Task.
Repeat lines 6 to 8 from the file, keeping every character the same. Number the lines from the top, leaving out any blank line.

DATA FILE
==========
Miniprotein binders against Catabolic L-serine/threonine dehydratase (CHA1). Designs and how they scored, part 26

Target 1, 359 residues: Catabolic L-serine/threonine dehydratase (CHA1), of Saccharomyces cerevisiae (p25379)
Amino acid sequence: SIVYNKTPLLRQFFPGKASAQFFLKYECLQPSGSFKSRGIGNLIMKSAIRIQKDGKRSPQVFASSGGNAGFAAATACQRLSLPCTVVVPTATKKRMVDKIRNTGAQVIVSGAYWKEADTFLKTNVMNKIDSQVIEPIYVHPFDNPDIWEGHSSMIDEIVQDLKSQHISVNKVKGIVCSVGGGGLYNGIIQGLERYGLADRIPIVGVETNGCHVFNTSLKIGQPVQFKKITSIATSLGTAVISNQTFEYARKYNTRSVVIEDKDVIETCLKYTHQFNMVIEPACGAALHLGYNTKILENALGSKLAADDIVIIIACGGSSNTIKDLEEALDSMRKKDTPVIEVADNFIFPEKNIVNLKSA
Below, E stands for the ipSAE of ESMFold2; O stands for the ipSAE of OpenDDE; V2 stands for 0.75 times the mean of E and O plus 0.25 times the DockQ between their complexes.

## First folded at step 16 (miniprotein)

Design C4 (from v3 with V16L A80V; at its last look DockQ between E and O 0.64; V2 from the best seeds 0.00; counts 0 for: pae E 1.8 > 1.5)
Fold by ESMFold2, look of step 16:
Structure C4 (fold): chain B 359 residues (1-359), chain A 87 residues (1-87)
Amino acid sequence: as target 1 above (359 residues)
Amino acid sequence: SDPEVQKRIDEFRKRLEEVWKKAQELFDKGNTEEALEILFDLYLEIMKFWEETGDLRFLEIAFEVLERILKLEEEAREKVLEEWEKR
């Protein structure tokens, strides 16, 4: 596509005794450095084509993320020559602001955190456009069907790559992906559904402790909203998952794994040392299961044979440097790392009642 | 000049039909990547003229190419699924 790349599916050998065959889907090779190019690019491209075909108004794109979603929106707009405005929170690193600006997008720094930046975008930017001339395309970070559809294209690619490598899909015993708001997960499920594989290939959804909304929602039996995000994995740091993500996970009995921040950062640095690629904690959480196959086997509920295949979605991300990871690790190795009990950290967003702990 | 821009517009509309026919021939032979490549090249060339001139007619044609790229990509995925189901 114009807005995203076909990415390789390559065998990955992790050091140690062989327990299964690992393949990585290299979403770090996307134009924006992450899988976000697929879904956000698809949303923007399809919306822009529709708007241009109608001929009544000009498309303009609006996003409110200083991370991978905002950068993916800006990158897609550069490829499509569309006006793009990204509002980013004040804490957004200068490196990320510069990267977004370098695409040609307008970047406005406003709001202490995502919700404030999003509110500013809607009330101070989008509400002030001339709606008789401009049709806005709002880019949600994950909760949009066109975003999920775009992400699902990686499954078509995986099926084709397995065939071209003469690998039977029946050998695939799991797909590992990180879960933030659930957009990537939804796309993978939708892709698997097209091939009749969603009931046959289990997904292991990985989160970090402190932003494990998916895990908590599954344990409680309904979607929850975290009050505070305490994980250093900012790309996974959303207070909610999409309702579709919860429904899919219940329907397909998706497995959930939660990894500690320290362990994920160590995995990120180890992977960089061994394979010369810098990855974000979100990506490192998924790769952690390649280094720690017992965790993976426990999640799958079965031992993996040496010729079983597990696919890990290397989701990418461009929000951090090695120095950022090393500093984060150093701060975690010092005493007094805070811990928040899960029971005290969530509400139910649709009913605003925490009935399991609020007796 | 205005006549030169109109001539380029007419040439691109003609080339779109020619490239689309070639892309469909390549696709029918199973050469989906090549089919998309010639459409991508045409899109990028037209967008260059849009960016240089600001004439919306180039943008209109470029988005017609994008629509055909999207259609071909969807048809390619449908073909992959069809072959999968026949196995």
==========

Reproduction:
Design C4 (from v3 with V16L A80V; at its last look DockQ between E and O 0.64; V2 from the best seeds 0.00; counts 0 for: pae E 1.8 > 1.5)
Fold by ESMFold2, look of step 16:
Structure C4 (fold): chain B 359 residues (1-359), chain A 87 residues (1-87)